INSTALLMENT SALES CAN HELP YOU AVOID CAPITAL GAINS TAXES

Posted by Danielle Dani Purcell on Sunday, February 23rd, 2014 at 10:16am.

okay.. you have investment property and you do not want to pay all capitol gains now.. Carry back the paper or part of it.
INSTALLMENT SALES CAN HELP YOU AVOID CAPITAL GAINS TAXES

Sara was in a quandary. The north of Wilshire resident wanted to sell an income property down south and was looking to do a reverse 1031 exchange. She spent months looking for a commercially zoned creative space on the West side of town because she did not want to give the government 15% capital gains tax state withholding taxes on the sale, and various other tax fees.

“They were taking a huge chunk of the profits from the sale, but other than trying to find an exchange property, I didn’t really know what else I could do about it,” revealed Sara.

As we are in a seller’s market, with a mediocre selection of properties, an installment sale is a viable option for investment properties holders who stand to net gain is more than $500,000 on the sale of their property.

"You get the use of the tax amount that you would normally pay and you get to turn interest on this," stated Donald Schmidt, a certified public accountant and real estate broker for Richland Properties. "The installment sale process should be used more."

Real estate installment sales, which are reported on tax form 6252, work like a loan from the seller to the buyer. The two parties determine the time period of the loan and a fair interest rate for the money that will be paid out.

From the seller's point of view, an installment generates a steady income stream. It also might allow a property owner to sell for a higher price to someone who might not qualify for a mortgage - or to dispose of a piece of property that has been difficult to sell.

Schmidt notes that in the current market, the seller could get a rate of about 8 percent. He also advised that fees and closing costs are significantly less since lenders do not get involved.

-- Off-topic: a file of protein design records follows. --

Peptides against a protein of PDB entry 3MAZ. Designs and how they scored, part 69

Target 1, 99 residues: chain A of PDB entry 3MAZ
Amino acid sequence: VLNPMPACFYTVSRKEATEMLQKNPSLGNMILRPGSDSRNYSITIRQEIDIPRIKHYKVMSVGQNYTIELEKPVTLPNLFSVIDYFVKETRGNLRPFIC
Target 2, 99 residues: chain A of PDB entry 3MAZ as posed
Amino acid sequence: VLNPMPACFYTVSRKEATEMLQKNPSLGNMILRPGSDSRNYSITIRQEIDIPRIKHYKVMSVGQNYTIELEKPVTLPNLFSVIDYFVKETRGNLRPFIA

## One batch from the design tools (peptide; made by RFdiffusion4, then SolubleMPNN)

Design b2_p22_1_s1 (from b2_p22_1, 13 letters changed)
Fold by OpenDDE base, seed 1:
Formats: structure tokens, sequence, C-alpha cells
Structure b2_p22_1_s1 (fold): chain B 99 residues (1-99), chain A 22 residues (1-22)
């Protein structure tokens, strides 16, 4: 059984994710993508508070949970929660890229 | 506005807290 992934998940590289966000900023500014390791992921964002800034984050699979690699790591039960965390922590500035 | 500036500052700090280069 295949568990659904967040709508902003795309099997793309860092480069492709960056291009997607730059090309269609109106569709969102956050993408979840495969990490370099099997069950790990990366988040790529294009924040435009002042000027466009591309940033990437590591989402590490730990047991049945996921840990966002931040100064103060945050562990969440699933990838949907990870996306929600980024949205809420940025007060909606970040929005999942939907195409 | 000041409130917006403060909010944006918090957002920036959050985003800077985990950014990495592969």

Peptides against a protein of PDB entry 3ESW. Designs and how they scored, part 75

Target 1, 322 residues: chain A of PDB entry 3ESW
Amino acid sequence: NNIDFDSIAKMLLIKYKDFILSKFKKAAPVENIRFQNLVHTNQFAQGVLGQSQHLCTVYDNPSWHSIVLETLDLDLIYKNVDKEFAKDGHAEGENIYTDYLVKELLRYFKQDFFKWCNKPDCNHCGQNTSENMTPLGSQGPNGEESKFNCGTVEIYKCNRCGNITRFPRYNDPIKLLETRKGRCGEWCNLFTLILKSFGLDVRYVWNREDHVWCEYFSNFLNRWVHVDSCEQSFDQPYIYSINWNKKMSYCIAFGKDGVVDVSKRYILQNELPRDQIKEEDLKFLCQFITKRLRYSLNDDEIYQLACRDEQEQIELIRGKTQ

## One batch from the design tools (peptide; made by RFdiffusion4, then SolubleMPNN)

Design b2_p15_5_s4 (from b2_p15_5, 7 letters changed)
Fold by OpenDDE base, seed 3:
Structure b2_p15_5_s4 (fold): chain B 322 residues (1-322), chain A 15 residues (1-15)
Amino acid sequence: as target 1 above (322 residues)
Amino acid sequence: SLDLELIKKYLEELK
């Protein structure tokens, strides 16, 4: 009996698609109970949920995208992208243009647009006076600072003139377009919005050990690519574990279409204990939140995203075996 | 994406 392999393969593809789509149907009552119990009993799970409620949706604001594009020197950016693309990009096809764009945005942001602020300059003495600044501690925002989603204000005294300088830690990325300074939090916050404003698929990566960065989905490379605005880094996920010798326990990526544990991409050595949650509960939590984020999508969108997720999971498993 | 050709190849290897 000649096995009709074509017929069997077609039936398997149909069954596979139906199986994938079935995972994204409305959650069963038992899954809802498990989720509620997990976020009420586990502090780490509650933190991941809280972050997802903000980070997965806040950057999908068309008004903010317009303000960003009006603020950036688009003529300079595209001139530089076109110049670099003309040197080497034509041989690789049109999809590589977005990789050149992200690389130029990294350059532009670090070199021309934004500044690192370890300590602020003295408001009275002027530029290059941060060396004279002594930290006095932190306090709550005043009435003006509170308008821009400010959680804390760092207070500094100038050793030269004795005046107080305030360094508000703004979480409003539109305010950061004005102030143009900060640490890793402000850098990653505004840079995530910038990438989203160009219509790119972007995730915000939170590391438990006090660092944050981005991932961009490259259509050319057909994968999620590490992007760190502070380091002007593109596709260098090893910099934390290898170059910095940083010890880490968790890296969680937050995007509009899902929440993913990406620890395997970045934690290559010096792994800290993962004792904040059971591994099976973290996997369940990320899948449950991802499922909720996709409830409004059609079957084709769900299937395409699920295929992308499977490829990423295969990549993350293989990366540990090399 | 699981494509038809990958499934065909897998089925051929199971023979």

THE DETAILS OF INSTALLMENT SALES

If you have a taxable profit on the sale of real estate, business property or personal effects, the tax law allows you to be paid in installments that may stretch out over years. The advantage is that you don't have to report the gain on your tax return until you receive the money, so the sale won't push you into a higher tax bracket or boost your income to a level where you lose tax benefits. The disadvantage is that you don't get all of the money right away.

The terms of the loan or "carryback" vary, depending on the agreement between the seller and buyer. Typically, in an installment sale, the buyer puts down 20 percent to 30 percent of the sale price up front and pays the remainder in regular increments for a designated length of time, or in a lump sum at the end of the loan period. The seller collects interest on a regular basis throughout the life of the loan. As a result, he or she must pay capital gains tax on the lump sum amount in the first year, but not on the dollars still outstanding.

In each year following, the seller pays capital gains tax on the amount that came in from the sale in that particular year, plus income tax on the interest.

A very basic example is if the total sale were $400,000, with the buyer paying 25 percent, or $100,000 up front. The remaining $300,000 would be due at the end of a 10-year term and the seller would make $30,000 per year in interest income - at an annual interest rate of 10 percent.

Each interim year, the seller would get taxed only on the $30,000. In the tenth year, the seller would pay taxes on this interest income plus a capital gains tax on the $300,000 changing hands.

The major risk involved in this type of sale is the possible default by the borrower. Experts advise the seller to require 20 percent to 30 percent up front so the buyer has some equity in the property, should the borrower default - forcing the seller to foreclose. That equity could cover the cost to the seller of foreclosing and reselling the property.

For more information, consult your accountant
Hope You Found This Information Helpful!

Thank You,

Danielle Purcell
Team Laguna Real Estate
Owner/Broker
01063725
949-874-1187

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